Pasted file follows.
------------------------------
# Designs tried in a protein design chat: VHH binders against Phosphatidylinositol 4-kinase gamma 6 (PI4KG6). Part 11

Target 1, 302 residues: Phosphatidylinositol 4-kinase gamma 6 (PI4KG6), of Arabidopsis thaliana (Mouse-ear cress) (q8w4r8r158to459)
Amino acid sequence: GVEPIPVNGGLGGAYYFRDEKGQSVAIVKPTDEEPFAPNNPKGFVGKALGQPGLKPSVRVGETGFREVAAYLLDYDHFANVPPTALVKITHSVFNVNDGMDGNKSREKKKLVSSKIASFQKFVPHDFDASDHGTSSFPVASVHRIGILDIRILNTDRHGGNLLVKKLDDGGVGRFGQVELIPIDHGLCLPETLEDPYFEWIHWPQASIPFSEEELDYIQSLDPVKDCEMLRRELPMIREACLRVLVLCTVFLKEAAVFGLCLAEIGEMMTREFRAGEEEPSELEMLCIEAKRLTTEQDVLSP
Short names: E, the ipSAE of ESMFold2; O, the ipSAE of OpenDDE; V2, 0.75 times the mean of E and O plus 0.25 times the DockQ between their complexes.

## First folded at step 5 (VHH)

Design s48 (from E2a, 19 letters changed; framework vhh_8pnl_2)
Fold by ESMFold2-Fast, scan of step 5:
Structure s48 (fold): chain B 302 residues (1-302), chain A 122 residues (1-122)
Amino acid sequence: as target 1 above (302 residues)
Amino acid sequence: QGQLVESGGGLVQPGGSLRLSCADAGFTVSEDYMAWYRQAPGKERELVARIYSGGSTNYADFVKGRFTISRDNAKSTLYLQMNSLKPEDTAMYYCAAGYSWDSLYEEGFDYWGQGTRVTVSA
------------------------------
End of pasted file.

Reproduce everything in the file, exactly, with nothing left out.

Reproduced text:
# Designs tried in a protein design chat: VHH binders against Phosphatidylinositol 4-kinase gamma 6 (PI4KG6). Part 11

Target 1, 302 residues: Phosphatidylinositol 4-kinase gamma 6 (PI4KG6), of Arabidopsis thaliana (Mouse-ear cress) (q8w4r8r158to459)
Amino acid sequence: GVEPIPVNGGLGGAYYFRDEKGQSVAIVKPTDEEPFAPNNPKGFVGKALGQPGLKPSVRVGETGFREVAAYLLDYDHFANVPPTALVKITHSVFNVNDGMDGNKSREKKKLVSSKIASFQKFVPHDFDASDHGTSSFPVASVHRIGILDIRILNTDRHGGNLLVKKLDDGGVGRFGQVELIPIDHGLCLPETLEDPYFEWIHWPQASIPFSEEELDYIQSLDPVKDCEMLRRELPMIREACLRVLVLCTVFLKEAAVFGLCLAEIGEMMTREFRAGEEEPSELEMLCIEAKRLTTEQDVLSP
Short names: E, the ipSAE of ESMFold2; O, the ipSAE of OpenDDE; V2, 0.75 times the mean of E and O plus 0.25 times the DockQ between their complexes.

## First folded at step 5 (VHH)

Design s48 (from E2a, 19 letters changed; framework vhh_8pnl_2)
Fold by ESMFold2-Fast, scan of step 5:
Structure s48 (fold): chain B 302 residues (1-302), chain A 122 residues (1-122)
Amino acid sequence: as target 1 above (302 residues)
Amino acid sequence: QGQLVESGGGLVQPGGSLRLSCADAGFTVSEDYMAWYRQAPGKERELVARIYSGGSTNYADFVKGRFTISRDNAKSTLYLQMNSLKPEDTAMYYCAAGYSWDSLYEEGFDYWGQGTRVTVSA